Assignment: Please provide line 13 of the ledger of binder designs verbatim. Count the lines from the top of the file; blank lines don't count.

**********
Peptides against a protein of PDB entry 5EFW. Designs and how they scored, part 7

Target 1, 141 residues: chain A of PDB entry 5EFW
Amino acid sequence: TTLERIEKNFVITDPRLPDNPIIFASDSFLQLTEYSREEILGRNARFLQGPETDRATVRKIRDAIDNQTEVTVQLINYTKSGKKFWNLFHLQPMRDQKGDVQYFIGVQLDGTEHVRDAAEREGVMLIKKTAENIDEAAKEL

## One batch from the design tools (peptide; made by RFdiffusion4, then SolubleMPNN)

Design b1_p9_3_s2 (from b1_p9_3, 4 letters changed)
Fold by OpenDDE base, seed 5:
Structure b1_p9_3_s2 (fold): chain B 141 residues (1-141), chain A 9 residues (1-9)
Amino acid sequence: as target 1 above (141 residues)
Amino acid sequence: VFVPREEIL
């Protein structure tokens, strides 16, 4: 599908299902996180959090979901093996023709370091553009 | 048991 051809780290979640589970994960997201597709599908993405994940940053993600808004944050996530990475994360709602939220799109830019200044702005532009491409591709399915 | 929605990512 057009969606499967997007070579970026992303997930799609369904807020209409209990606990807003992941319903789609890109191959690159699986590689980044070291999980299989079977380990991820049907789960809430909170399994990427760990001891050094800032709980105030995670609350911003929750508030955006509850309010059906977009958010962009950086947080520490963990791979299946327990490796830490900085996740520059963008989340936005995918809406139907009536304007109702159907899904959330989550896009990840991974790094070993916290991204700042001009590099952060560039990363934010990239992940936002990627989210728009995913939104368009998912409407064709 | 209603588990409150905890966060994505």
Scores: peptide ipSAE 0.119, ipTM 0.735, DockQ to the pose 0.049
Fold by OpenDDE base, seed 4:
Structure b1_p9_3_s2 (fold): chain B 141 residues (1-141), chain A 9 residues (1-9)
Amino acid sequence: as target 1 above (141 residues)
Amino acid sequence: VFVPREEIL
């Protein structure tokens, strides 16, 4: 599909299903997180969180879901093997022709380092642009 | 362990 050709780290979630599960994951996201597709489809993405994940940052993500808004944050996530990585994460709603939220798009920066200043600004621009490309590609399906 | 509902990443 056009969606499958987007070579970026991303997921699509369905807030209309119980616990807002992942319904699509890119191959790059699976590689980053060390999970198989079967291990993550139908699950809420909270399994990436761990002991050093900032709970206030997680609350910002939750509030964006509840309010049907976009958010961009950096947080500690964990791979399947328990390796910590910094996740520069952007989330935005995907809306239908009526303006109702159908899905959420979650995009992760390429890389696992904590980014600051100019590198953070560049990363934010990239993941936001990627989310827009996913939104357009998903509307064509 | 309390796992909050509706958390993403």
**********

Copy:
Structure b1_p9_3_s2 (fold): chain B 141 residues (1-141), chain A 9 residues (1-9)